The MineRL Benchmark for Agents that Solve Almost-Lifelike Tasks competition aims to promote research in learning from human feedback to enable agents that can accomplish tasks without crisp, easily-defined reward functions. Our sponsors have generously provided 20,000 USD:moneybag: in prize money to support this research, with an additional 100,000 USD for especially surprising results (see “Prizes”)!
This is the second iteration of this competition. You can find the page for the BASALT 2021 competition here. Major changes this year include:
- New MineRL simulator version with human-level observation and action-spaces. This change means, for example, that crafting requires opening the inventory UI and using the mouse to craft items.
- Pretrained models trained on different Minecraft tasks, which you are free to use in your solutions as you see fit (e.g., fine-tune for a specific task, use for a specific part of behaviour)
- Prizes to encourage exploring learning from human-feedback, even if the solution does not reach the top performance.
- An “intro” track, in which the task is the original, non-restrictive MineRL competition task “Obtain diamond shovel”, to ease entry to the competition. The MineRL Benchmark for Agents that Solve Almost-Lifelike Tasks (MineRL BASALT) competition aims to promote research in learning from human feedback to enable agents that can accomplish tasks without crisp, easily-defined reward functions. Our sponsors have generously provided 20,000 USD:moneybag: in prize money to support this research, with an additional 100,000 USD for especially surprising results (see “Prizes”)!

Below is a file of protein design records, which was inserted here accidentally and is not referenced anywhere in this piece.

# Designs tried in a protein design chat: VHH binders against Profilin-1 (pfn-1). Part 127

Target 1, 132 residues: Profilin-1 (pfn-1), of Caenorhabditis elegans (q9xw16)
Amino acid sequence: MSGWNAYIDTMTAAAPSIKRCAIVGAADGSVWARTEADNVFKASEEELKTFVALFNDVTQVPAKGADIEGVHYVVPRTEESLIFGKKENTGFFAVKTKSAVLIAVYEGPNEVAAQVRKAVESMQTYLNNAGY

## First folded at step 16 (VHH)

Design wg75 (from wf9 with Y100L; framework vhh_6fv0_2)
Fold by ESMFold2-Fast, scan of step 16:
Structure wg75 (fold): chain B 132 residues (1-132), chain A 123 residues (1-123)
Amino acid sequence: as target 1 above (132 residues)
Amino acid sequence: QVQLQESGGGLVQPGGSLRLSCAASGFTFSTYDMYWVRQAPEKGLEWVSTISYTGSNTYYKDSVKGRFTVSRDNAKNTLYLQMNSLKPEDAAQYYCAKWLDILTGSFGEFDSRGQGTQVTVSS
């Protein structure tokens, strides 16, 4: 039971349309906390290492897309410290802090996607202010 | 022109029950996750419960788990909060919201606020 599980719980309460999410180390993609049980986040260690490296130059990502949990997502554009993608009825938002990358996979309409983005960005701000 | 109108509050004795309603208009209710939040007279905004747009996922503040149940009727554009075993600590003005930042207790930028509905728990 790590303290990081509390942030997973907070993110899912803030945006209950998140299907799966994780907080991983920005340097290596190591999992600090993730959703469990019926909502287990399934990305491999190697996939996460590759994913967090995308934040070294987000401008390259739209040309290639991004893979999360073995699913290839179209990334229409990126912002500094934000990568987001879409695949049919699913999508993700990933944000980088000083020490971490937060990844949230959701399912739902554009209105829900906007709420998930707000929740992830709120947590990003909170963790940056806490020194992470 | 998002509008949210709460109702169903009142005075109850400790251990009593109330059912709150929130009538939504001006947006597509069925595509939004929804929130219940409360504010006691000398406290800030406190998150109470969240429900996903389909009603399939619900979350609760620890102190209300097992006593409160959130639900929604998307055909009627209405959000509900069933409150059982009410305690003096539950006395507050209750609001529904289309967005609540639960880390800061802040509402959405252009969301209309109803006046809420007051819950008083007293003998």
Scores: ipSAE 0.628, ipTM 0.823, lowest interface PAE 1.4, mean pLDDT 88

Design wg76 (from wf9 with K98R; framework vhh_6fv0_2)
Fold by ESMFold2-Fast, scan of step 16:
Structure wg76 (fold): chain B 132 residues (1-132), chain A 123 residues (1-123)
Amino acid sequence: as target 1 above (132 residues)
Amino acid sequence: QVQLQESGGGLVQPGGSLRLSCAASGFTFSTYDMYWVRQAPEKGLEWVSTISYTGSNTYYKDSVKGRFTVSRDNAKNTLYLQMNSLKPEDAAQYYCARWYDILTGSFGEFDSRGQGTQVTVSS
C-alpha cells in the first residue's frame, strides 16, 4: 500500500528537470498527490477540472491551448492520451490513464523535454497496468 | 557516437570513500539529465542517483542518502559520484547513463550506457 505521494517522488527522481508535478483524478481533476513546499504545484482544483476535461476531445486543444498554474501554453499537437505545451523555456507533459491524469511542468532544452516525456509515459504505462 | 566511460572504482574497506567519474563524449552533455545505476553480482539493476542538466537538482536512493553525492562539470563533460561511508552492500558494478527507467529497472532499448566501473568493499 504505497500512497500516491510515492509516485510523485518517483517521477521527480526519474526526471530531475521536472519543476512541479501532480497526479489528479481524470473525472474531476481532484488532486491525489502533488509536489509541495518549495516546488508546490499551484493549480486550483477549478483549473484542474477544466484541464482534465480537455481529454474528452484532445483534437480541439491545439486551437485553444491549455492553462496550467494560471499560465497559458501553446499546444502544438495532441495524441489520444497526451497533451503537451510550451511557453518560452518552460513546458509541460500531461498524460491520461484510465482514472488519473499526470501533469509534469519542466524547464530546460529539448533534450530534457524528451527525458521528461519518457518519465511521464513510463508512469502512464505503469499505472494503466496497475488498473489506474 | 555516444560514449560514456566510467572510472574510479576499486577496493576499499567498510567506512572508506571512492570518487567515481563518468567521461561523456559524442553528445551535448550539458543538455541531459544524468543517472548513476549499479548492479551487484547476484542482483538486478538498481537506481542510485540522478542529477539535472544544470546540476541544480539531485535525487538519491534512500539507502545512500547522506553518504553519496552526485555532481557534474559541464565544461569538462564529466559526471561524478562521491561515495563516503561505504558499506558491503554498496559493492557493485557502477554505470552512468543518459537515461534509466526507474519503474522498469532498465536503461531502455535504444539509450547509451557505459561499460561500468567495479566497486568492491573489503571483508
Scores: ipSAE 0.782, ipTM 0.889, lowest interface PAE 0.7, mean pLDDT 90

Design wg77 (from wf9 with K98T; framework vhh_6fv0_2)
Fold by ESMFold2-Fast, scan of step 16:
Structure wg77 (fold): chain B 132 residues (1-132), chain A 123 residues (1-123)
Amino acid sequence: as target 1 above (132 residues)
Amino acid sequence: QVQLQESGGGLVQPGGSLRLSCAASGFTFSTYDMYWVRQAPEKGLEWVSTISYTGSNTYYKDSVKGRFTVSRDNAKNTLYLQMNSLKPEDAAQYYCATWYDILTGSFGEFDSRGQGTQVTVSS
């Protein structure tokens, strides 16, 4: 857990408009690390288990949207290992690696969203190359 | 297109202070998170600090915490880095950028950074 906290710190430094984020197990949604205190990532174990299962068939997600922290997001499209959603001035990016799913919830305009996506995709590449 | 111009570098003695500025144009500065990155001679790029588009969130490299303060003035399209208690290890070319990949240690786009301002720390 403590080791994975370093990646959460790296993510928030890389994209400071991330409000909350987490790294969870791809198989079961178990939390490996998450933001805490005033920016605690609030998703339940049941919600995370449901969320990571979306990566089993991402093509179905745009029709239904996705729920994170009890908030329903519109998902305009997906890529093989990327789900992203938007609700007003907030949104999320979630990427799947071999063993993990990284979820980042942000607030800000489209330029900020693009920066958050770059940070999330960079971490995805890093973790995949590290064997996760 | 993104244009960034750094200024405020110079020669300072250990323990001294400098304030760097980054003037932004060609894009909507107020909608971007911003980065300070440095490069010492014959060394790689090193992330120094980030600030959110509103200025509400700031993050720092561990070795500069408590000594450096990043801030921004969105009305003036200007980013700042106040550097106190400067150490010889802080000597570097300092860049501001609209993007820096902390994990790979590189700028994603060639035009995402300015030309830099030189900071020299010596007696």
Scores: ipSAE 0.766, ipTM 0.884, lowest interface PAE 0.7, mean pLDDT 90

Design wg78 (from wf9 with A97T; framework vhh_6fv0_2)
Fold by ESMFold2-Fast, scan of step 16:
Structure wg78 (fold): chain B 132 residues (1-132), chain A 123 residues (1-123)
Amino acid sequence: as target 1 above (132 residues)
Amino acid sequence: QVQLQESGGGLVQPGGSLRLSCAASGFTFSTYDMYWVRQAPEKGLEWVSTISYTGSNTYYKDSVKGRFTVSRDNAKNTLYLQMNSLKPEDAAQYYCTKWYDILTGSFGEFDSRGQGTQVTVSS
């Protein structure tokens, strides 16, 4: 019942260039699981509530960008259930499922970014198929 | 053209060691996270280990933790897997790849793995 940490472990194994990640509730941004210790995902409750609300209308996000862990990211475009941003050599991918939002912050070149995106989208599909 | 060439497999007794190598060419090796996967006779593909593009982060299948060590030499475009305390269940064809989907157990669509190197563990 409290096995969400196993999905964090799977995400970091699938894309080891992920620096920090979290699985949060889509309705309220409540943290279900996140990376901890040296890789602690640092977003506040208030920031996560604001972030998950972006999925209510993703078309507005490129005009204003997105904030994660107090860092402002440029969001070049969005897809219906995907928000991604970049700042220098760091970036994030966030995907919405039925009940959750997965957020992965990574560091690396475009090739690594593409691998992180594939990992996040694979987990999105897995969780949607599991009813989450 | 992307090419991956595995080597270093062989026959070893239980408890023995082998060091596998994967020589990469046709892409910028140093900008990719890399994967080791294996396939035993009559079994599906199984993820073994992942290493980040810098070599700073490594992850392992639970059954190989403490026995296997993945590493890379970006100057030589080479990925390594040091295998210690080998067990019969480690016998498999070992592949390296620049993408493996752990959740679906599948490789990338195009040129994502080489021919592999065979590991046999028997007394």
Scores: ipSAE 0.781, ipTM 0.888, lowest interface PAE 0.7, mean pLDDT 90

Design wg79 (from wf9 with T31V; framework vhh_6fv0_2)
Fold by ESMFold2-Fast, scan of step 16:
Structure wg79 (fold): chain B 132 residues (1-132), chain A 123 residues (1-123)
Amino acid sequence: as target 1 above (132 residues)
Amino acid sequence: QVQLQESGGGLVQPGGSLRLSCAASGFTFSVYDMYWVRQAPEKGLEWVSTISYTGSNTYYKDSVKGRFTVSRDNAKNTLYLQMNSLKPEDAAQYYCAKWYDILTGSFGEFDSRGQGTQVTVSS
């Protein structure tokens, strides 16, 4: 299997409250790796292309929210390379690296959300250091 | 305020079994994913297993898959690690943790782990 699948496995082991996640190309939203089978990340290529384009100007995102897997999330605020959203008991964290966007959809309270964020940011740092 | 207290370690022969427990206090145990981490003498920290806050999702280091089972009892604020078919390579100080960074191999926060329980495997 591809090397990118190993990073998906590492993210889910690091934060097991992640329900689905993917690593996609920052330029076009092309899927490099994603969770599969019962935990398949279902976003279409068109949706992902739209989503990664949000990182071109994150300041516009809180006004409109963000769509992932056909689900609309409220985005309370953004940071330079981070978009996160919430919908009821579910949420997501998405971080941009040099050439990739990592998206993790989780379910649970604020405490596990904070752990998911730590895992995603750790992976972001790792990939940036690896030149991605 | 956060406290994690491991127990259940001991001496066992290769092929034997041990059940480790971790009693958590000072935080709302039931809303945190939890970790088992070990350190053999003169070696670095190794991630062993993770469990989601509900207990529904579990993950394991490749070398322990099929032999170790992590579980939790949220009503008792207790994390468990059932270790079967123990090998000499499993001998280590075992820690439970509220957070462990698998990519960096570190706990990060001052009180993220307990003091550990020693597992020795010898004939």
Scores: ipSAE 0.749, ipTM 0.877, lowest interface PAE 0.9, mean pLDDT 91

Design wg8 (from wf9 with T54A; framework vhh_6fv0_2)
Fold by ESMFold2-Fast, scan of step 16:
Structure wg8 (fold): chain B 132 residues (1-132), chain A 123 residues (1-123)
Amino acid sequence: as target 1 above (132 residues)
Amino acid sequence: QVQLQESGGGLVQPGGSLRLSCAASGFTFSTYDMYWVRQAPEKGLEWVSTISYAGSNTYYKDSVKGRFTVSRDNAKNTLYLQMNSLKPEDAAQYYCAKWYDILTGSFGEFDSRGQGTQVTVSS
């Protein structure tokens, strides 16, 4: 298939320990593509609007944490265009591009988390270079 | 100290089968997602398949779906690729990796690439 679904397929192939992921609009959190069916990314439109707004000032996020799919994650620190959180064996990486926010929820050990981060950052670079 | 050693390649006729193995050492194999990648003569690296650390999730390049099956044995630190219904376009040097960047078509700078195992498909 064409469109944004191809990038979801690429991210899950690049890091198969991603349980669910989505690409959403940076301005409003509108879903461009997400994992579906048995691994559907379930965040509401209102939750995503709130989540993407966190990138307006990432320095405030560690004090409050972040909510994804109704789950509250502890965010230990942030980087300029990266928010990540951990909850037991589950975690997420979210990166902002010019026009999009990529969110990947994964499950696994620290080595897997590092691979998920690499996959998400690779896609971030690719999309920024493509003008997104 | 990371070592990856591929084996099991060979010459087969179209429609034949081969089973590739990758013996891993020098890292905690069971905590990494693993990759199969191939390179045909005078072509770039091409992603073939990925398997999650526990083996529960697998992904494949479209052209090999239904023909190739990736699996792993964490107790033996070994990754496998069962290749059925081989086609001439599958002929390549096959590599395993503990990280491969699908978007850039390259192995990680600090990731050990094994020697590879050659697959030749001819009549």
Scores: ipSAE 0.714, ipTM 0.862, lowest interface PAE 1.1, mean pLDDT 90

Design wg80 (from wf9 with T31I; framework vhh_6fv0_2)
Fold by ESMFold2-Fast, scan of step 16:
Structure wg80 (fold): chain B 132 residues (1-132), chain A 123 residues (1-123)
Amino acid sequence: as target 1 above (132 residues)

There are three categories of prizes:
- 1st place: $7,000 USD
- 2nd place: $4,000 USD
- 3rd place: $3,000 USD
- Blue Sky award: $100,000 USD
- Research prizes: $5,000 USD
- Community support: $1,000 USD
Winners. As described in the Evaluation section, we will evaluate submissions using human feedback to determine how well agents complete each of the four tasks. The three teams that score highest on this evaluation will receive prizes of $7,000, $4,000, and $3,000.
Blue Sky award. This award of $100,000 will be given to submissions that achieve a very high level of performance: human-level performance on at least 3 of the 4 tasks. (Human-level performance is achieved if the human evaluators prefer agent-generated trajectories to human demonstrations at least 50% of the time.) If multiple submissions achieve this milestone, the award will be split equally across all of them.
Research prizes. We have reserved $5,000 of the prize pool to be given out at the organizers’ discretion to submissions that we think made a particularly interesting or valuable research contribution. We might give prizes to:
- Submissions that present novel negative results (e.g. a submission that shows that having humans correct the AIs behavior doesn’t help)
- Submissions that get particularly good results given their approach (e.g. best submission based on behavior cloning, or best submission based on learning from preferences)
- Approaches that create interesting agent behavior beyond “solves the task” (e.g. most human-like agent)
- New, interesting knowledge about learning from human feedback (e.g. an empirically validated scaling law that predicts how much human data is required for a given level of performance, or guidelines on how to decide which types of human feedback to use at any given point in fine-tuning)
If you wish to be considered for a research prize, please include some details on interesting research-relevant results in the README for your submission. We expect to award around 2-10 research prizes in total.
Community support. We will award $1,000 of the prize pool at the organizers’ discretion to people who provide community support, for example by answering other participant’s questions, or creating and sharing useful tools.
Learn about the Community Contribution Prize
Looking for teammates
Join the discord channel to meet other challenge participants like you.